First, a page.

2015 PGA Champion Jason Day and journeyman pro Brendan Todd each fired 5-under 65s in round one of the 2020 PGA Championship at Harding Park for a one shot lead over a gaggle on nine players that includes two-time defending PGA Champion Brooks Koepka, as well as former major champions Martin Kaymer, Zach Johnson and Justin Rose. Tiger Woods stands three back at 2-under.
Despite pre-tournament warnings from the players that Harding Park would play long and lush, a whopping 47 players finished the day under par and another 20 fired level par 70s, making the start of the year’s first major look more like early-season’s Kapalua Invitational rather than an august major championship.
“Yeah, there was definitely a lot of momentum coming in off the previous finishes that I’ve had: three top 10s, which has been nice. The game feels like it’s coming around. I’m pleased with it,” Day said after signing his clean card – five birdies, no bogeys.
The defining moment of the round was an unlikely, but welcome birdie at the 515-yard ninth, a par-5 for mere mortals like you, Dear Reader, but converted to a par-4 for the championship. After a smooth 305 yard drive, Day thought he blocked his 5-iron approach from 211 yards, but the ball bounced toward the hole instead of checking up, and left him with a straight uphill five foot putt.
“It was a very dead straight putt, so it was very hard to miss that one,” Day deadpanned.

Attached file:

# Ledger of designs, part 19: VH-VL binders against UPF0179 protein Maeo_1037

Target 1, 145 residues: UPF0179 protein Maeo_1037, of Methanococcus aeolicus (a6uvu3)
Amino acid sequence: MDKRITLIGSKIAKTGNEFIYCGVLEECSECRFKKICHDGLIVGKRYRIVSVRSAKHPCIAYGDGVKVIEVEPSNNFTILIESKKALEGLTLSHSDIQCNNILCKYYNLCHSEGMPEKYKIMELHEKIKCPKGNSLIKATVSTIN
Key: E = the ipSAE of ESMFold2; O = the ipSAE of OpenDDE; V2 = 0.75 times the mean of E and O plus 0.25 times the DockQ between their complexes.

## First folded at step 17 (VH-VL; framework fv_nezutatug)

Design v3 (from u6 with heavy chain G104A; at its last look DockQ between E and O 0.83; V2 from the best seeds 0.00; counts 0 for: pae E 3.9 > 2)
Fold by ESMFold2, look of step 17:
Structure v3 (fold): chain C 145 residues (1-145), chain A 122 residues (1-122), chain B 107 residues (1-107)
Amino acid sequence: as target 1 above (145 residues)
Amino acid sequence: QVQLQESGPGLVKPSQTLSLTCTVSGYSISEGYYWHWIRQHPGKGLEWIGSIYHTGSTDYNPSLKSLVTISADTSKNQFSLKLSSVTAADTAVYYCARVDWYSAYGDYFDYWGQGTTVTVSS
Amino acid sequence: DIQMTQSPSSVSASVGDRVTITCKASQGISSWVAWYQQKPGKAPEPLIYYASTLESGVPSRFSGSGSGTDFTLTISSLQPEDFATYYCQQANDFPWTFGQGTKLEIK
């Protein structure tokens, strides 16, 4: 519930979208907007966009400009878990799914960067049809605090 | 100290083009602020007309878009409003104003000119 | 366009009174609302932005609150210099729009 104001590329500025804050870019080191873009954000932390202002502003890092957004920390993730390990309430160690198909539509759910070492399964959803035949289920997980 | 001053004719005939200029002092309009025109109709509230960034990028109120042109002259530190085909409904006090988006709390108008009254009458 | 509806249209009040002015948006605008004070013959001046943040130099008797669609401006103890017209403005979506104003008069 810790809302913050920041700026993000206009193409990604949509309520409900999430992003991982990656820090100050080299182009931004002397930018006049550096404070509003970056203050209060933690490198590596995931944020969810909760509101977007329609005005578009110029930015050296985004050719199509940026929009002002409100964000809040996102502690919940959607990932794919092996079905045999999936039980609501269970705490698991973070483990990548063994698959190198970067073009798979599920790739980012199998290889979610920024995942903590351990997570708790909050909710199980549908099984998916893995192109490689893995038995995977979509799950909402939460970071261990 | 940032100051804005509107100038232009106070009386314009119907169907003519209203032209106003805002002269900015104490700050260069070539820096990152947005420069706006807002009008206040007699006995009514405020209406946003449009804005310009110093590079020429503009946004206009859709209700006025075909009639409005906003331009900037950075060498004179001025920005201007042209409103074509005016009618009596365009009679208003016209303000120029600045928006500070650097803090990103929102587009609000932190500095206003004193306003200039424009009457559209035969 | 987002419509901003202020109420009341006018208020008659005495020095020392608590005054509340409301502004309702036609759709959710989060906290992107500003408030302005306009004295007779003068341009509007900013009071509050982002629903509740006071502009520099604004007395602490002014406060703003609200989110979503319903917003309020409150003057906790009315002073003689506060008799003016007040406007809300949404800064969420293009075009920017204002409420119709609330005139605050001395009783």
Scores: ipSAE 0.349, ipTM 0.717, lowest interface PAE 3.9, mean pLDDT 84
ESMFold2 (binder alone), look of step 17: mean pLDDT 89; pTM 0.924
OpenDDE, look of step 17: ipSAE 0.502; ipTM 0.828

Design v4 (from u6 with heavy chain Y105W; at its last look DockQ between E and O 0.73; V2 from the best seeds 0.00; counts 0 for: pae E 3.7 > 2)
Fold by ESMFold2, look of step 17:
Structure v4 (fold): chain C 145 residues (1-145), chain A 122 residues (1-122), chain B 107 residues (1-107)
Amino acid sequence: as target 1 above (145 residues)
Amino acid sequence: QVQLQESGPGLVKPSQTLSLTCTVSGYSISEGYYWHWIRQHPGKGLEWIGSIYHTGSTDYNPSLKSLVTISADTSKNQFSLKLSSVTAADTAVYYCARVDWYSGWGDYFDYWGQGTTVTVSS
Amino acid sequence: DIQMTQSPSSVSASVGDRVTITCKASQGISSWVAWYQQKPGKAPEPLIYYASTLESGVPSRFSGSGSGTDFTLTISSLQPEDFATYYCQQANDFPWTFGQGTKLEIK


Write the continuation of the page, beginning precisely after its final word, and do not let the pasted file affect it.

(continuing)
Meanwhile, Brendan Todd, fresh off last week’s disappointment in losing a late lead at the St. Jude Classic did what all professional athletes are supposed to do at a moment like that: have a short memory. Todd finished his round with a mere 23 putts, T-3 in that statistic.
“It was lights-out today. I couldn’t have putted any better, there’s no doubt, and I did this last week,” Todd stated. “The staff at Harding Park has done a good job providing a smooth surface for us. They have the right bounce to them, they are the right speed and I think that bodes well for good scores.” Todd needed every one of those putts as he only hit 8 of 14 fairways and 12 of 18 greens. Most surprisingly, he is 135th in driving distance with only a 271 yards average off the tee for the day.
Similarly, Germany’s Martin Kaymer also took only 23 putts en route to carding four birdies, along with an eagle on the behemoth 607-yard par-5 fourth hole en route to a 4-under 66 on the 10th anniversary of his winning the 2010 PGA Championship at Whistling Straits. It’s a shame fans are not allowed at the tournament this year because the 48-foot bomb Kaymer holed from across the green would have touched off an incendiary celebration and kicked the tournament off with the fireworks a major championship deserves.
“I mean, that eagle was very special. I hit a good tee shot, but I thought I needed a bullet with a 3-wood to get to the green,” Kaymer admitted. “I thought if I maybe placed it in the right bunker I’d have a good chance to make birdie, but then I pulled off that bullet and it got on to the green. I was thinking maybe two-putt birdie would be great, and then it went in….I’m not so fine tuned with the long break that we had, but I was very pleased with my putting. That really saved the round today.”
Kaymer comes into the tournament traveling well below the radar screen. While Brooks Koepka, Bryson DeChambeau and, of course, Tiger Woods garner a 24-hour news cycle, Kaymer can just go out and play golf. There was no better example of this than Championship Sunday of the 2014 U.S. Open at Pinehurst, when I ran into Kaymer at a Starbucks. (He was ordering oatmeal at Starbucks. Who does that?)